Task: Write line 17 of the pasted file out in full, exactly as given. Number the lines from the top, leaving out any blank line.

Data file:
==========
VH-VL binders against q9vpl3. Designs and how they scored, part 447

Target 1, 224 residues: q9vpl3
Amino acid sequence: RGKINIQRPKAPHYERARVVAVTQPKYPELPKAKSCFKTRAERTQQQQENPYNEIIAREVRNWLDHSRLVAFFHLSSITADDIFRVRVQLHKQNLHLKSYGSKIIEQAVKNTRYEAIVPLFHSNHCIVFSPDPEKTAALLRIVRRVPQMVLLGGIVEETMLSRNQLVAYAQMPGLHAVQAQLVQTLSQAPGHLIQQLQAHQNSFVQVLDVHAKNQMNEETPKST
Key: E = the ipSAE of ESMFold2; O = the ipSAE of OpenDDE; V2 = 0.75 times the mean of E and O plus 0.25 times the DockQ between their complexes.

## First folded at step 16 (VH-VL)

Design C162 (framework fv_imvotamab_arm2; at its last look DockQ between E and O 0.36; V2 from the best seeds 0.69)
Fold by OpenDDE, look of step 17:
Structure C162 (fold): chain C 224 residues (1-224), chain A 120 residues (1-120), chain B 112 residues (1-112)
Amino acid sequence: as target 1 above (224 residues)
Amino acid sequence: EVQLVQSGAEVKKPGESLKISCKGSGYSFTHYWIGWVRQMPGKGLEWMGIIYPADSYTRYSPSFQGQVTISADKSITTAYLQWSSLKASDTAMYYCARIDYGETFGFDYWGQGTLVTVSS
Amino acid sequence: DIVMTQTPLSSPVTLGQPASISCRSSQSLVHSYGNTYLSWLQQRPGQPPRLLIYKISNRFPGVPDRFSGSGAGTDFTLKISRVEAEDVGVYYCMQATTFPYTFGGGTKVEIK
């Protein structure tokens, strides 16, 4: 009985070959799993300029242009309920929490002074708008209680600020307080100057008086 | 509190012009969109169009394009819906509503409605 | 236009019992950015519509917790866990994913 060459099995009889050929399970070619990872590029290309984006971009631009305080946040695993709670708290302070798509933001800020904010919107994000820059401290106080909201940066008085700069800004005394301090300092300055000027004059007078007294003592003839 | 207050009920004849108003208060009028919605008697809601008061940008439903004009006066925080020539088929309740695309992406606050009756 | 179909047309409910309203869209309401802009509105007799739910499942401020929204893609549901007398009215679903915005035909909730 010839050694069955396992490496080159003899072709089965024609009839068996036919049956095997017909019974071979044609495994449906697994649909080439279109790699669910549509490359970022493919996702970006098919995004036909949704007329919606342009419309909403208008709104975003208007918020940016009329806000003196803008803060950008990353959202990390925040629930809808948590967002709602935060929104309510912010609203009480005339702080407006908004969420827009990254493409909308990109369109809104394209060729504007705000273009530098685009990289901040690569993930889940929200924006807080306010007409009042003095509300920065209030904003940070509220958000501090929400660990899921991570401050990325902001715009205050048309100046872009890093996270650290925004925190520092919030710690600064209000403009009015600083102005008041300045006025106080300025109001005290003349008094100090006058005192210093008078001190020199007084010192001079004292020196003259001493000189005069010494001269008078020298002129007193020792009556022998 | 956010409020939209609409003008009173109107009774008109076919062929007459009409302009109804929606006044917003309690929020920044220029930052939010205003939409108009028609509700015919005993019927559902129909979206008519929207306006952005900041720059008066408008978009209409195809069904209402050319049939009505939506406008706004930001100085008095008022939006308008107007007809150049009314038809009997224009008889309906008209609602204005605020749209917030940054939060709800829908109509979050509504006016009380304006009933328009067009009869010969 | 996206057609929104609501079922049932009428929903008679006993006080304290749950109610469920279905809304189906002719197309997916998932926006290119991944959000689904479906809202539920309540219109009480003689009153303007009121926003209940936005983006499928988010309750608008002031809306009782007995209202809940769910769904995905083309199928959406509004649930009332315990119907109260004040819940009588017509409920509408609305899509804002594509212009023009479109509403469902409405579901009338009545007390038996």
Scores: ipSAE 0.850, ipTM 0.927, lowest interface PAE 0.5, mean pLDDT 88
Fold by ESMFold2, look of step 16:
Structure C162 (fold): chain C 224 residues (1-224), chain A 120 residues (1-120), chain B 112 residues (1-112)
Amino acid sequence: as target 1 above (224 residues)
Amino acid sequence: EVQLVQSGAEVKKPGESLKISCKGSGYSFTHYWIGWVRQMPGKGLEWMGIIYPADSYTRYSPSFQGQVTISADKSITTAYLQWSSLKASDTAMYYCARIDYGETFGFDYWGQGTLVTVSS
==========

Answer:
Amino acid sequence: EVQLVQSGAEVKKPGESLKISCKGSGYSFTHYWIGWVRQMPGKGLEWMGIIYPADSYTRYSPSFQGQVTISADKSITTAYLQWSSLKASDTAMYYCARIDYGETFGFDYWGQGTLVTVSS